The Cradle
Saudi Arabia and Jordan issue joint statement hailing cooperation
The relationship between Riyadh and Amman soured in recent years over the brutal war waged by the Saudi-led coalition on Yemen
By News Desk - June 22 2022

(Photo credit: Haaretz)

A joint Jordanian-Saudi statement issued following the visit of Saudi Arabia’s crown prince, Mohammed bin Salman (MbS) to Jordan on 21 June, stated that discussions between King Abdallah II and MbS had centered on bilateral cooperation and the strengthening of ties between the two countries.

The statement emphasized that the talks, which were attended by Jordanian crown prince Hussein bin Abdallah, were “dominated by a spirit of affection and brotherhood, embodying the depth of the close and historic relations” between the two kingdoms.

It added that the two leaders discussed cooperation “in all fields,” and the reinforcement of ties to achieve common interests.

According to the statement, MbS and King Abdallah, as well as senior officials from both countries, discussed the advancement of trade and investment relations.

The Jordanian monarch thanked Saudi Arabia for its support of development projects in Jordan’s energy and transportation sectors.

The trip to Jordan, which was the first in five years for MbS, generated hope among Jordanian business leaders and officials that the visit would unblock at least $3 billion of investment projects that Saudi Arabia had committed to in recent years.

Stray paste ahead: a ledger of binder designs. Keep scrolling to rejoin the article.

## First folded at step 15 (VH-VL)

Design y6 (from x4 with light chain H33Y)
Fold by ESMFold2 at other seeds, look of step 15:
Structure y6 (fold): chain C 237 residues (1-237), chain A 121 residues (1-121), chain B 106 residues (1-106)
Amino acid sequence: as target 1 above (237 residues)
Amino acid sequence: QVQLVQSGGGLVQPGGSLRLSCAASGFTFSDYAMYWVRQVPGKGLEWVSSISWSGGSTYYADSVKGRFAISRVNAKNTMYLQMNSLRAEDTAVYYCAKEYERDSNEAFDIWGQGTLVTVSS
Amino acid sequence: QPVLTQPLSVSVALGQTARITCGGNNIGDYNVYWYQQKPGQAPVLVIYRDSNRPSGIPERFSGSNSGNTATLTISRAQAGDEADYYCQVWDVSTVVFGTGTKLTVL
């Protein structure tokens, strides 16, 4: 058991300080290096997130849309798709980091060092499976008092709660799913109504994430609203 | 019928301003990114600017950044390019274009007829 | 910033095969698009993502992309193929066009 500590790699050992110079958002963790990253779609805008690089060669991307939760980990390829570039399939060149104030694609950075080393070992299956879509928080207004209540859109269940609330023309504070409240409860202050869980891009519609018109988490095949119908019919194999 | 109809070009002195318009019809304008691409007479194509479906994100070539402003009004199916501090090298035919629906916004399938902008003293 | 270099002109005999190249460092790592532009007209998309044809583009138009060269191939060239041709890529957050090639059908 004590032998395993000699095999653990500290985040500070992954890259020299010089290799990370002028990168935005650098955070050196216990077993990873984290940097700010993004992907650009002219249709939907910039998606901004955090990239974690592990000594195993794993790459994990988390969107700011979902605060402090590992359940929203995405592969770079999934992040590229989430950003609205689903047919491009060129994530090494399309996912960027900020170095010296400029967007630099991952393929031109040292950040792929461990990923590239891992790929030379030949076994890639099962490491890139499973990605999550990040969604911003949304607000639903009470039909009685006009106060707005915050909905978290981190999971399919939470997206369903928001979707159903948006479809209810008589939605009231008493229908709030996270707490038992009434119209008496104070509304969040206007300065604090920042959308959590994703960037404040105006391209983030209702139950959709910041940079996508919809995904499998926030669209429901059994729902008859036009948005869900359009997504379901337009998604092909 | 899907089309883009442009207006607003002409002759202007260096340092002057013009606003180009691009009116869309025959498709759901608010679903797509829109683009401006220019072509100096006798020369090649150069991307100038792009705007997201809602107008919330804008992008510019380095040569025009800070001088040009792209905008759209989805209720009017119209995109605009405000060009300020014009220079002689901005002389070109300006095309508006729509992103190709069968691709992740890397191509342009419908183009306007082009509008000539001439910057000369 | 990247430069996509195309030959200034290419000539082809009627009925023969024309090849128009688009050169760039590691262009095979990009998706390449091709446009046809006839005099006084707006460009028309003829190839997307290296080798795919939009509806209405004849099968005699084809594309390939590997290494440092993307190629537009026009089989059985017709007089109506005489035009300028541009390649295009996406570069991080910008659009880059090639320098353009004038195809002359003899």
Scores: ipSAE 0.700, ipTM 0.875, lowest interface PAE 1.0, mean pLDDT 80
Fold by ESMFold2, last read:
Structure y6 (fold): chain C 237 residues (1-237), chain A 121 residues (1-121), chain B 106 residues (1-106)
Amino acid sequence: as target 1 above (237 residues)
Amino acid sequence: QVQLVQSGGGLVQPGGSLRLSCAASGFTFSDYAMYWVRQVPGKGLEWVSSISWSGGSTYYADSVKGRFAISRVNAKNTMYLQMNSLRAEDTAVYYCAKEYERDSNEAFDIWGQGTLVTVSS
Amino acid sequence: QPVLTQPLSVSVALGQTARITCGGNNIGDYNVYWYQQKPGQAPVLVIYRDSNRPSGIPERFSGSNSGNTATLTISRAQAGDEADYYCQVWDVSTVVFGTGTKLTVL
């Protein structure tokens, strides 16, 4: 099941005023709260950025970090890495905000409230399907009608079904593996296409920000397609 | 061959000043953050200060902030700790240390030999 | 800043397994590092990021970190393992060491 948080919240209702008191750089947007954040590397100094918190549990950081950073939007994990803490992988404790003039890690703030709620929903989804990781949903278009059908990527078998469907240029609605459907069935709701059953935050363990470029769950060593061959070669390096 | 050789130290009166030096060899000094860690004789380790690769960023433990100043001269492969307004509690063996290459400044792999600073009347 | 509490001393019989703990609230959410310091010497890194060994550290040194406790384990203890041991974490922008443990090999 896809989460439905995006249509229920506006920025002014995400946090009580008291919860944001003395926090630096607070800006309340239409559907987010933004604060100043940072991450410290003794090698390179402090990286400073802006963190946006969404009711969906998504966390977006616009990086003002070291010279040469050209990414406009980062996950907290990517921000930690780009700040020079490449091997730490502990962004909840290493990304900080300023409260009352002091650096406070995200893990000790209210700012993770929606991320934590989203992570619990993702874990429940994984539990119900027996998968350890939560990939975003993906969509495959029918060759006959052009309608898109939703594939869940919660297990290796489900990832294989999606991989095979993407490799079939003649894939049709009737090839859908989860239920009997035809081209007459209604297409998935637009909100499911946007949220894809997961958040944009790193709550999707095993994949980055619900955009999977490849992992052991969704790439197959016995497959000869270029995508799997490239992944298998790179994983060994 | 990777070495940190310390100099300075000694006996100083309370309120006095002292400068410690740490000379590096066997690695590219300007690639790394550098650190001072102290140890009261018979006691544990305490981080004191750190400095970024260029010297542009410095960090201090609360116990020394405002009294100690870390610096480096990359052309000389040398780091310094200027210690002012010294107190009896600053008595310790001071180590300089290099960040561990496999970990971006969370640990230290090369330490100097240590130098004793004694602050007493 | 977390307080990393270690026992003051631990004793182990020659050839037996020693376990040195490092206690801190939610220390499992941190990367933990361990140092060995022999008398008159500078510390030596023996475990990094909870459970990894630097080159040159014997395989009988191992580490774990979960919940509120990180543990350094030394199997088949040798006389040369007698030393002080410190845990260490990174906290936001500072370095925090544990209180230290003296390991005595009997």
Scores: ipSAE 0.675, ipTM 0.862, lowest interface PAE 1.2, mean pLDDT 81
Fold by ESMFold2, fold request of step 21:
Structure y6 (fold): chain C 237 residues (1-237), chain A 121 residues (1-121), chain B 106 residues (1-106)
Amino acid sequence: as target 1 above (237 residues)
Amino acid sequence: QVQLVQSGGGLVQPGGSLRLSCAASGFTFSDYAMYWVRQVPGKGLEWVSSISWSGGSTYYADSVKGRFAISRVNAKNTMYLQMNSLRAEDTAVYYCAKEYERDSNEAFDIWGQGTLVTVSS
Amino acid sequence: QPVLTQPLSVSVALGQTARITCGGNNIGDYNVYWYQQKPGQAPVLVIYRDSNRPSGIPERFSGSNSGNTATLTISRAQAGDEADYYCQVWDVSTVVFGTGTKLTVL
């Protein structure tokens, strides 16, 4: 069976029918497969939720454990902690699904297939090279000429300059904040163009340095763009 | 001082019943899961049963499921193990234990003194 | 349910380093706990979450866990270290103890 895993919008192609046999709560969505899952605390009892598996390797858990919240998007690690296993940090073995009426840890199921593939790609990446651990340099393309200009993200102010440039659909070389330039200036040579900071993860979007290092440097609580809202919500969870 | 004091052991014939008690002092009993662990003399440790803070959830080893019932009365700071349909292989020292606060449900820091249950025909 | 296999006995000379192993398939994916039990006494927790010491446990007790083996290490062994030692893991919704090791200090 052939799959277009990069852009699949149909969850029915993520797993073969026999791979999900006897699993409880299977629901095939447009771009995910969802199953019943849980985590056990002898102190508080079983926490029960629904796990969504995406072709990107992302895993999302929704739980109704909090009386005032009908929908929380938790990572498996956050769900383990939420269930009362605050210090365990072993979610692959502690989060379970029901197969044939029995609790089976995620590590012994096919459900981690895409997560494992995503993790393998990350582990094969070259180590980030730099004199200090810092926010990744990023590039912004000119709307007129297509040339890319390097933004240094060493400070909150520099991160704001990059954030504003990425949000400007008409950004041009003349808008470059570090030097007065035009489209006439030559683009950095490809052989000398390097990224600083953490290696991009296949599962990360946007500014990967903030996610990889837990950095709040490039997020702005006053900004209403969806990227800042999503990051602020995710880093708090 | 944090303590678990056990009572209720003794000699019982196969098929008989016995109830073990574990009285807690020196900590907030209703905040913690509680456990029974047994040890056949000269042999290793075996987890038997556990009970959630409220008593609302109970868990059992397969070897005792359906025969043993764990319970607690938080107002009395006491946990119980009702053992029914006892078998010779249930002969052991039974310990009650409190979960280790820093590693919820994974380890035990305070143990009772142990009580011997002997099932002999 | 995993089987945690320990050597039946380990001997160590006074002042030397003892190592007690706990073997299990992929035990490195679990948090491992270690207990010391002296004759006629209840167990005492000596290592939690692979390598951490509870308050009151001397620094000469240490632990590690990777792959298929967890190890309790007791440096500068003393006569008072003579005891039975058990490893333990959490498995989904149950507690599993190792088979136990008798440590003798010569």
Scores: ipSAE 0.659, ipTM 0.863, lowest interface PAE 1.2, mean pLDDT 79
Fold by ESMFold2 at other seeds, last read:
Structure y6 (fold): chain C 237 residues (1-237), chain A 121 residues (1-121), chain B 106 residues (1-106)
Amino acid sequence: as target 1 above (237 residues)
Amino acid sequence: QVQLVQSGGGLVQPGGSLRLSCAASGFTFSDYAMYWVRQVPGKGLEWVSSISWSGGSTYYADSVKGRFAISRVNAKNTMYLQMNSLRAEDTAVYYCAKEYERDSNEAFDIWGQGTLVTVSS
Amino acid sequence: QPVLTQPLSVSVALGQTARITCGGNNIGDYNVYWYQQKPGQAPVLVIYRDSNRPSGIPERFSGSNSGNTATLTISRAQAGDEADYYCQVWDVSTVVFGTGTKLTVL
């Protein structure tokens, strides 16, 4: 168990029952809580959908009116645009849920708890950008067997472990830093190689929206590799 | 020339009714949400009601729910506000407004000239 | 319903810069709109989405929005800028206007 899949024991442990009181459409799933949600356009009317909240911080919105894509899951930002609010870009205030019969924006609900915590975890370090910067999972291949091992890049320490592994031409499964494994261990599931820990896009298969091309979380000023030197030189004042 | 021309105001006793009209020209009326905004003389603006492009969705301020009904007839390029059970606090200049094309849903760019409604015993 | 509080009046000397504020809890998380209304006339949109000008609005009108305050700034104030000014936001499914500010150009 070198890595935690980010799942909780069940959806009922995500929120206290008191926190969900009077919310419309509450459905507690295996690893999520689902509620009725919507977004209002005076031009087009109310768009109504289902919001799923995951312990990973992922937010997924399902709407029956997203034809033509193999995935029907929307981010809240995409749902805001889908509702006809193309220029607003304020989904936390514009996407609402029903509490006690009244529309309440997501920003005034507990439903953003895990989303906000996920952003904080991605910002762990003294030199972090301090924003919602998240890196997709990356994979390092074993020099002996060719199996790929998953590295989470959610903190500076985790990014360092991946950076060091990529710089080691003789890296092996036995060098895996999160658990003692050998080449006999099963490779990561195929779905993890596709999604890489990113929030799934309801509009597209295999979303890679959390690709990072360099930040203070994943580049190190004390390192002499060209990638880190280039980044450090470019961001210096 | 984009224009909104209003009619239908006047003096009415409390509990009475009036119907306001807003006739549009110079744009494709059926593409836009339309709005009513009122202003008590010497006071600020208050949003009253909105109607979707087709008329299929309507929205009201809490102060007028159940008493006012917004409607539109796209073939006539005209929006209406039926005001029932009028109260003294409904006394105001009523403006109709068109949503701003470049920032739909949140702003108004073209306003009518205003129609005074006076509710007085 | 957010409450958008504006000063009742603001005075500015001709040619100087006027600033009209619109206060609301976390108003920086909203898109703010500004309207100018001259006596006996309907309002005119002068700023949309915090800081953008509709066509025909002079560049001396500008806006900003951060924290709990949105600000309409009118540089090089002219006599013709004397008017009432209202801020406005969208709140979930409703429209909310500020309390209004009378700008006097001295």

Over the decades, the monarchies of Jordan and Saudi Arabia cooperated closely on matters of security and the Israeli occupation of Palestinian land.

On the Israeli-Palestinian issue, both leaders agreed that a two-state solution under the guidelines of the Arab Peace Initiative was the only way forward.

The Arab Peace Initiative was proposed in 2002 by Saudi Arabia and called for Arab normalization with Israel in exchange for the withdrawal of Israel to the 1967 borders, and a solution to the Palestinian refugee crisis.

Over recent years, the relationship between Amman and Riyadh grew strained, with Saudi Arabia claiming that Jordan was never ‘fully committed’ to its causes, namely, the brutal war on Yemen.

Tensions also simmered between the two sides over the Hashemite custodianship of holy sites in Jerusalem.

Nonetheless, the two kingdoms are said to share deep concerns over Iran’s nuclear energy program, and what they see as Tehran’s “destabilizing role in the region,” according to a Jordanian official.

Following his visit to Jordan, MbS is expected to arrive in the Turkish capital on 22 June for talks with President Recep Tayyip Erdogan, in an attempt t0 fully restore ties between Riyadh and Ankara.